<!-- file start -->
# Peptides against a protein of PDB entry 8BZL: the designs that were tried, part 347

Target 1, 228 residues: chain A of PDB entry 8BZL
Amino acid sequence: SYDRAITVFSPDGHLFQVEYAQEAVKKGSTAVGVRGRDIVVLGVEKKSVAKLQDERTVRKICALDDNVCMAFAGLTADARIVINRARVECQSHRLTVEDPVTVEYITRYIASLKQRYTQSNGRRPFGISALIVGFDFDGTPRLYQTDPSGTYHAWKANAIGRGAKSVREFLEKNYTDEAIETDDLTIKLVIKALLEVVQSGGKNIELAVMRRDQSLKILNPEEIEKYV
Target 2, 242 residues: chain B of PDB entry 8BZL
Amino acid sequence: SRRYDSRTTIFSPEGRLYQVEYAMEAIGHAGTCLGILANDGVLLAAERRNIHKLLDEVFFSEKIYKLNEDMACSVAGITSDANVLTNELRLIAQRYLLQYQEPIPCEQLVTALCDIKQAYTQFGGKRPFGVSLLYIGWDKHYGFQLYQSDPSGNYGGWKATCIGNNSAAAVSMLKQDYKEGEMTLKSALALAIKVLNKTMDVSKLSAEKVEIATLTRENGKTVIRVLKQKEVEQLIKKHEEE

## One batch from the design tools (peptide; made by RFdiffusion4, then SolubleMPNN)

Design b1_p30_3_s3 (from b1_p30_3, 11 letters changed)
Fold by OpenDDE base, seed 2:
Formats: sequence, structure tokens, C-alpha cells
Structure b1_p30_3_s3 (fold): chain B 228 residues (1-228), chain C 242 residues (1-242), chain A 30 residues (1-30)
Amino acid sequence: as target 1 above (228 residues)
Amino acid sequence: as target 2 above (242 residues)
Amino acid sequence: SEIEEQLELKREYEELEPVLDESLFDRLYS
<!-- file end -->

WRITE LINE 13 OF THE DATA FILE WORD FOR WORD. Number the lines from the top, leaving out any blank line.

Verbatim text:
Amino acid sequence: SEIEEQLELKREYEELEPVLDESLFDRLYS